The Internet allows every marketer to have an unprecedented amount of insight on the competitors' plans and strategies. The session is about the how one can gain a lot of competitive intelligence using different tools and tactics.
- Bruce Clay
- Jake Baillie, Managing Director of STN Labs
- Andy Beal, Internet Marketing Consultant of Marketing Pilgrim LLC
- Larry Mersman, Vice President of Trellian
- William Atchison, Founder of Crawl Wall
The session was initiated by Andy Beal, who revealed his own tool kit to keep a watch on the competitors. Here are some of the tools he specified:
- Domaintool.com: Can take your regular WHOIS information to a new level of detail. One can obtain information on who owns a specific site, what else does he own, which directories are they in, etc.
- ranks.nl/tools/spider.htm: Can give information regarding keyword densities of your competitors. Makes combinations as per the number of words. (For ex, 2-word, 3-word or 3-word)
- sitexplorer.search.yahoo.com: Gives you backlinks for your competitors. This is the most ideal one-stop tool for all backlinks.
- seomoz.org/tools: One can use a number of free or paid tools from this website.
- soloseo.com/tools/indexrank.html: Changes Google's data in an easy to comprehend dashboard which enables you to compare your site to that of your competitors.
- copernic.com: One can monitor everything about the competitor here. It is a paid site. A free substitute of the same is Watchthatpage.com.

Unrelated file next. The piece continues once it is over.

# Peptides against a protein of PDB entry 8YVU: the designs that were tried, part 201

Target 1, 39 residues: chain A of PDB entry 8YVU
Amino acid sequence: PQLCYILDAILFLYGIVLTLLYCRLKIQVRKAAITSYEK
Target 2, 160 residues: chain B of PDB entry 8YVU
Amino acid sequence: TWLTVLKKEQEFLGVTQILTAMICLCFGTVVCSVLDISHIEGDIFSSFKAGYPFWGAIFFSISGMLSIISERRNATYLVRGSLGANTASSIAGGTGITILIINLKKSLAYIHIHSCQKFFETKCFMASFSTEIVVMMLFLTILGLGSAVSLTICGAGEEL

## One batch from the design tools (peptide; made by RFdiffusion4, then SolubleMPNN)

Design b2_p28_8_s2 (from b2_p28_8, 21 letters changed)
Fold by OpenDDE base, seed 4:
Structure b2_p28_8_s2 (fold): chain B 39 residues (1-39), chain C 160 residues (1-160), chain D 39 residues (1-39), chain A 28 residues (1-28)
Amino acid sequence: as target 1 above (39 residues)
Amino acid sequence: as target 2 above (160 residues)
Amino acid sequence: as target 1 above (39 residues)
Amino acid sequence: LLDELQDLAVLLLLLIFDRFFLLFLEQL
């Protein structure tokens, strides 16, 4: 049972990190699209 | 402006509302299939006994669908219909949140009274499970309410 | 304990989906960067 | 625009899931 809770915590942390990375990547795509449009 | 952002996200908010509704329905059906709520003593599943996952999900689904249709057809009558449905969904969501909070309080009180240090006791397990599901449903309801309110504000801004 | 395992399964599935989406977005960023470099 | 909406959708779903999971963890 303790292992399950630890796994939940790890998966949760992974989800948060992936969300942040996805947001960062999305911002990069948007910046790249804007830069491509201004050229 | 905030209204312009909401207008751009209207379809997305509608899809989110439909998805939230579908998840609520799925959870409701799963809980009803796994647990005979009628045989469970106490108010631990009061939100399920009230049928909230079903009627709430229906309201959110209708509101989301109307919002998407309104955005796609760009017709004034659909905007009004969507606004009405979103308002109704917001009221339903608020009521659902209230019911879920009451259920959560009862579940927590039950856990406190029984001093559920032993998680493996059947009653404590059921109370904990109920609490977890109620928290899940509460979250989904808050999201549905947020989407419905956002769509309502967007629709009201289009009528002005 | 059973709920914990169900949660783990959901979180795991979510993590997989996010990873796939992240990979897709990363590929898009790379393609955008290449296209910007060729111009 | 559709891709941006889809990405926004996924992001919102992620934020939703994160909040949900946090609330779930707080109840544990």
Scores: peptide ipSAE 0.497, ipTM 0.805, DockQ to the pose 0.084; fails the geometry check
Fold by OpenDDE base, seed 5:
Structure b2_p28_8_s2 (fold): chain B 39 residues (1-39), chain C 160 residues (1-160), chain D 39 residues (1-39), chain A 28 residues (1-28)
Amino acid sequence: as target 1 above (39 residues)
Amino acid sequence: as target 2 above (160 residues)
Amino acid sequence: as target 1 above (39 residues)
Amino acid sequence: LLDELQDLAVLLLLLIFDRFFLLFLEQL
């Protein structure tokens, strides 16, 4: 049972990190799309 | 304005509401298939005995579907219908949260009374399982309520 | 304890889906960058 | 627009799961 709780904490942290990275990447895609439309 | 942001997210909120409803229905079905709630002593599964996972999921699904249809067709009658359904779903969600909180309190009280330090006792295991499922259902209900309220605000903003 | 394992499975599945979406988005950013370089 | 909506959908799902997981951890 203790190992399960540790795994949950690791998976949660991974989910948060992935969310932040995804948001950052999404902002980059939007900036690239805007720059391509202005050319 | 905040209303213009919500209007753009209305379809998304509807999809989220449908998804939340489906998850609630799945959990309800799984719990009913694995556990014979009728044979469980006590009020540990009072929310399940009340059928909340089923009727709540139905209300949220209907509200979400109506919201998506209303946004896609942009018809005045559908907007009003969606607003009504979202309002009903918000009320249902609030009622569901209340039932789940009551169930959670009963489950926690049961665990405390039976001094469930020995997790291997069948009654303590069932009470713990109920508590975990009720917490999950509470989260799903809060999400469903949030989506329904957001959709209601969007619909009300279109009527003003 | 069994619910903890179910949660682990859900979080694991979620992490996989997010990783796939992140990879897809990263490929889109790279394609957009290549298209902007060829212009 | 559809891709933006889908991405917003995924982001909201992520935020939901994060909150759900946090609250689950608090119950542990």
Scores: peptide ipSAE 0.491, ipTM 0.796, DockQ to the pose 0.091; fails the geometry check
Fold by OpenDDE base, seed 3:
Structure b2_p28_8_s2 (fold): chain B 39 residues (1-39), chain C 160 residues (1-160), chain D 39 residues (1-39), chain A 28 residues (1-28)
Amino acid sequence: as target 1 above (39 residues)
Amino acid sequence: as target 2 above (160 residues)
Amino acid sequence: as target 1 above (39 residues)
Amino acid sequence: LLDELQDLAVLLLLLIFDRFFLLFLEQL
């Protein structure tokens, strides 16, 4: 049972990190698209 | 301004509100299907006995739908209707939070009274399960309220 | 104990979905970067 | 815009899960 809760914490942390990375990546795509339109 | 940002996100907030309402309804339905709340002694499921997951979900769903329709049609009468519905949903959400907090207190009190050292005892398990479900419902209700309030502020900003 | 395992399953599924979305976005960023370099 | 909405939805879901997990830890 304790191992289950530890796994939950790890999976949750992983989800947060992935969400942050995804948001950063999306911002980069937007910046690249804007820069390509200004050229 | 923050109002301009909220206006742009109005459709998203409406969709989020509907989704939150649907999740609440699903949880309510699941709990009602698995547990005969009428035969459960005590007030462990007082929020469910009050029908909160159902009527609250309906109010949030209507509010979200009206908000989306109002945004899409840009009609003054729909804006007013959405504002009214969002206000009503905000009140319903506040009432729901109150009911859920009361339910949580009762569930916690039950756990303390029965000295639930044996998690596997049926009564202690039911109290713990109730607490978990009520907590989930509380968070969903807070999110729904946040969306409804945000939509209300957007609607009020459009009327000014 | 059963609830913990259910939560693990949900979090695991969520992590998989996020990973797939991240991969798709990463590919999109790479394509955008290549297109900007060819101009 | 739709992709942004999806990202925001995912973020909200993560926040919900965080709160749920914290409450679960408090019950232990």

Other tools he proposed were Technorati.com, google.com/alerts, searchanalytics.compete.com, touchgraph.com, google.brand.edgar-online.com, seekingalpha.com/transcripts, google.com/patents and oodle.com
The next speaker was Larry Mersman, who started of by stressing how the definition of competitive intelligence can significantly alter depending on the channel being dealt. He offered some organizations that offer competitive solutions, namely HitWise, Trellian and ComScore.
Before you target particular keywords you should check who is optimizing it. Check through tools, who is sending traffic to your competitors.
The penultimate speaker of the session was William Atchison, who pointed out the crucial fact that your competitors are as interested in monitoring your movement. There is no point in letting your competitors use your hard work and research. There are some crucial techniques that can protect your SEO investment from competitors.
There might be competitors who are gathering data from Google, Yahoo! and MSN's cache pages. You can eliminate search engine cacheing in order to prevent researchers from gathering data on essential indicators, such as meta tags, internal anchor text and outbound links. One can also use the NOARCHIVE BANS Cache.
It is important to remove any sort of clues about your presence, be it your administrative and technical contacts or how many domains you have. You can easily block the whois data by using proxy commands. You can use robots.txt to prevent bad crawlers. You can use full trip reverse DNS checking, spoofing to make sure that the search engines are who they claim they are.
You can remove competitive vulnerabilities by opting out of archive .org. Ensure tighter controls on copyrighted content and improve on SERs after getting free from unwanted competition.
Jake Baillie was the final speaker of the session. His speech was all about how Google is still one of the best tools for competitive information. One should be aware of their ISP and be sure of their authenticity. Moreover ISPs can be feigned making it even more important for you to check up the IP lookups to monitor who owns what.Competitive Intelligence: Know Thy Competitor Well, PubCon Las Vegas 2008, Day 2,